After years of dwindling numbers, AT&T's (T) withering consumer long-distance business has finally landed on Wall Street's endangered species list.
Once a profit center reaping $20 billion in annual revenue, the consumer business is now in peril and likely to be shut down or sold late next year, says Lehman Brothers analyst Blake Bath. In cutting the stock to sell from neutral Monday, the analyst says the company's business services unit retains some value but is being dragged down by the staggering home long-distance business.
The discouraging words come just as AT&T investors prepare to face the brave old world of pure-play telecom stockholding. Bath's report coincides with the carve-out of AT&T's cable business in a merger with Comcast (CMCSK) and an accompanying 1-for-5 reverse split of the remaining AT&T common shares. Those moves, expected to take effect later today, will reverse once and for all the company's four-year-old dalliance with the cable business and all the broadband synergies it once promised.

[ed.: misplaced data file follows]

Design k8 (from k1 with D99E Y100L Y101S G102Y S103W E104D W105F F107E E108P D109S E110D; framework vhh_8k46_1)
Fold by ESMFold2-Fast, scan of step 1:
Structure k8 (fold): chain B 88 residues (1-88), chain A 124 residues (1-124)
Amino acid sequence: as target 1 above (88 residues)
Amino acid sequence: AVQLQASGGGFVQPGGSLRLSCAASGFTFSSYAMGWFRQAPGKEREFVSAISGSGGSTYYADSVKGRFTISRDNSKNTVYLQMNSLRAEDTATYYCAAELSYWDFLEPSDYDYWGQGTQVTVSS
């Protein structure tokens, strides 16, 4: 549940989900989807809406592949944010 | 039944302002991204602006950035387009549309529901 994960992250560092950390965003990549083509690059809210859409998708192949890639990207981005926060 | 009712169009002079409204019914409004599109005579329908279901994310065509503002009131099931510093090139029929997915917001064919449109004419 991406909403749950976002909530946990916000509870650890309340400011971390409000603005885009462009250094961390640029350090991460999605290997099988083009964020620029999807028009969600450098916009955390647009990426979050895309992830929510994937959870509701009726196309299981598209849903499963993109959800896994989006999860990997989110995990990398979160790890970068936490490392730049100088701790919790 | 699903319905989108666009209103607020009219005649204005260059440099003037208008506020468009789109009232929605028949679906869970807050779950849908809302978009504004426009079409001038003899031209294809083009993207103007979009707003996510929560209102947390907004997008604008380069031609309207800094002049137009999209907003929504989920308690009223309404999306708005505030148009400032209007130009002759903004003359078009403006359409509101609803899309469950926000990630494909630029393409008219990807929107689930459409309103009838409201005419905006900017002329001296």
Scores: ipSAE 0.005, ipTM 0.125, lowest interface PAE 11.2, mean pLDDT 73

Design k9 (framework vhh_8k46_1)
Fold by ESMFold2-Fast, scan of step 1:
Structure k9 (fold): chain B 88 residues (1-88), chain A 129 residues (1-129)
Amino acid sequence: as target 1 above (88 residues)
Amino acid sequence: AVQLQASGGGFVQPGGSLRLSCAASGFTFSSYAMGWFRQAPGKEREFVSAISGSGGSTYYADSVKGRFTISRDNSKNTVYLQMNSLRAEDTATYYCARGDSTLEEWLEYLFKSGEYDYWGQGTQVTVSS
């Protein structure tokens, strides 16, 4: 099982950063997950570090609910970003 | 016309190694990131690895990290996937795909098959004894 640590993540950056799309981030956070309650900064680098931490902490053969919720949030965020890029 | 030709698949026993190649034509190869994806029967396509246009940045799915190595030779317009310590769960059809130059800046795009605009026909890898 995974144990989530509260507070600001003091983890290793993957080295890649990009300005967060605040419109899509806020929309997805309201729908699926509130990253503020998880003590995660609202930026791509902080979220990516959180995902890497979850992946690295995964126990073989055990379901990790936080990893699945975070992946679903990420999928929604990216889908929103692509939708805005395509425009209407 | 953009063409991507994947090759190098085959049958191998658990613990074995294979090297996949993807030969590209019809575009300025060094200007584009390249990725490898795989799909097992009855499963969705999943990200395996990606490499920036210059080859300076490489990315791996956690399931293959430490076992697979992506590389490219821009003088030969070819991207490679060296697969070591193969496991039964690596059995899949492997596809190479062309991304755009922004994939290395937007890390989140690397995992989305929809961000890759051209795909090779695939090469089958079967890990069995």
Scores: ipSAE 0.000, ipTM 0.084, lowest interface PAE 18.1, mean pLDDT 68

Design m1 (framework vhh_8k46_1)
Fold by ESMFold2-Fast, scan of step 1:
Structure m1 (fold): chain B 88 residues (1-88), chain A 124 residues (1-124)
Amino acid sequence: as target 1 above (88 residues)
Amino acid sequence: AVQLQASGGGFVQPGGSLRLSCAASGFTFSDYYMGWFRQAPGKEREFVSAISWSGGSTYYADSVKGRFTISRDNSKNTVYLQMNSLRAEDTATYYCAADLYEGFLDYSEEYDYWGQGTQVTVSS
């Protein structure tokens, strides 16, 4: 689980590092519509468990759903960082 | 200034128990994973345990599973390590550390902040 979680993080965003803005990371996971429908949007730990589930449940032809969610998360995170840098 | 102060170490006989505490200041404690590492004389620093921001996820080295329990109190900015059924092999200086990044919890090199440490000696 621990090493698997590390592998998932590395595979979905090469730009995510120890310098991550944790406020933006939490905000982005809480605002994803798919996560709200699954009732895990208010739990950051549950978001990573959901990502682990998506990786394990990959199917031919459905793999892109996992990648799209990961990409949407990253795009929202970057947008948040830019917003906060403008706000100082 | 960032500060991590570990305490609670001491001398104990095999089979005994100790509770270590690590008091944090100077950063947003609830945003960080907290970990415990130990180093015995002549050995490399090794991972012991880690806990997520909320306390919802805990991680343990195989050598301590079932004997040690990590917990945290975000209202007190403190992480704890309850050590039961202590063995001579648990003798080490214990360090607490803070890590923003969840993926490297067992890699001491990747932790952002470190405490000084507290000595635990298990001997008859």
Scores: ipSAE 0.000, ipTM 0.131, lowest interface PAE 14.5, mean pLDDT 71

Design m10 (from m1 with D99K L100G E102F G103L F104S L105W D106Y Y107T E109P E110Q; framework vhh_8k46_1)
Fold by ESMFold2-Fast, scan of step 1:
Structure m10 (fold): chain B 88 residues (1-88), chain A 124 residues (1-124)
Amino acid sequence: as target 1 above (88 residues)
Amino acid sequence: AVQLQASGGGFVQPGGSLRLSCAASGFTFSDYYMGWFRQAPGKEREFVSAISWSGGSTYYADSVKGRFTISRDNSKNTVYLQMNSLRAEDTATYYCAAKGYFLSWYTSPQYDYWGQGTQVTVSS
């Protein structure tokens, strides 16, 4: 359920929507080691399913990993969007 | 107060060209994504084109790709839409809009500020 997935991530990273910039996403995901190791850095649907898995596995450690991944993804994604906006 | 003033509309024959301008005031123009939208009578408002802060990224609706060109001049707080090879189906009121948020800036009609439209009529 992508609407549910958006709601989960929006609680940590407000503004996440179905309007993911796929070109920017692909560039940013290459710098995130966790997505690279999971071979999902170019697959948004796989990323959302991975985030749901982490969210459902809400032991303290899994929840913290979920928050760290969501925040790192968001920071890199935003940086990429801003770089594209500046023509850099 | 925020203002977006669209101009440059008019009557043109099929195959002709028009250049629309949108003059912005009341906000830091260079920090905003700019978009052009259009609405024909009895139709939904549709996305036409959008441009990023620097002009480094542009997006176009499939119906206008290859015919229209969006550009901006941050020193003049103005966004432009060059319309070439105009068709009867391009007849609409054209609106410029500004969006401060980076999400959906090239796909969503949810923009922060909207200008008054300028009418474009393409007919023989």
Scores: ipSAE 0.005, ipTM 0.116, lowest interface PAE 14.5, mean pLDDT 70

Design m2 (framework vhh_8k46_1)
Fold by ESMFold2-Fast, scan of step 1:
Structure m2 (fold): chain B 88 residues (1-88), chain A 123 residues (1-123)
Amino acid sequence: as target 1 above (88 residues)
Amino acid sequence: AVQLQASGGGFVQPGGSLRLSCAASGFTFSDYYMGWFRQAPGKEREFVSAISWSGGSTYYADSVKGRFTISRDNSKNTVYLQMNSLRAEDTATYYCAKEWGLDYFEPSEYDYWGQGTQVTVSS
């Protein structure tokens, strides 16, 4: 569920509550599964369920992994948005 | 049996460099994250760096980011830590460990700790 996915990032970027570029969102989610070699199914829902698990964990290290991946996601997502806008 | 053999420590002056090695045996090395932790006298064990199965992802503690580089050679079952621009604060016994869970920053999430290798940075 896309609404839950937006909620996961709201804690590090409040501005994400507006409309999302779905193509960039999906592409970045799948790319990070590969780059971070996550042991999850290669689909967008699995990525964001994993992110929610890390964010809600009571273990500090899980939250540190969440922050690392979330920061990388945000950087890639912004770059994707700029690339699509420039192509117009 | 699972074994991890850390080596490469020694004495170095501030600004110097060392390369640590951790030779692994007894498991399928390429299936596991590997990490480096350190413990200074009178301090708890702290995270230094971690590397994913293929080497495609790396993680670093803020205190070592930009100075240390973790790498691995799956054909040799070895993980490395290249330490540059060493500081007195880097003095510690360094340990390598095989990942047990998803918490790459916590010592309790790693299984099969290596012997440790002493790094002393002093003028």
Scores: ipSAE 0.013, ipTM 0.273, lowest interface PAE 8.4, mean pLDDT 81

An AT&T spokesman declined to comment on the report, but Wall Street was bracing for a rough transition. AT&T shares, up more than 50% from their late summer low, fell 75 cents to $13.11 Monday.
Severely challenged by cheap wireless calling plans and new long-distance offerings served up by the regional Bells, AT&T's consumer business has been evaporating at a rate of about 20% a year, according to the Lehman report. And despite the giant telco's efforts to cut costs, the revenue declines have been outpacing expense reductions.Those trends will quickly turn what has been a cash cow even through the lean years into another source of red ink, Bath predicts. At the current rate, costs at AT&T's consumer business will start to exceed revenue sometime after the close of 2003, Bath says.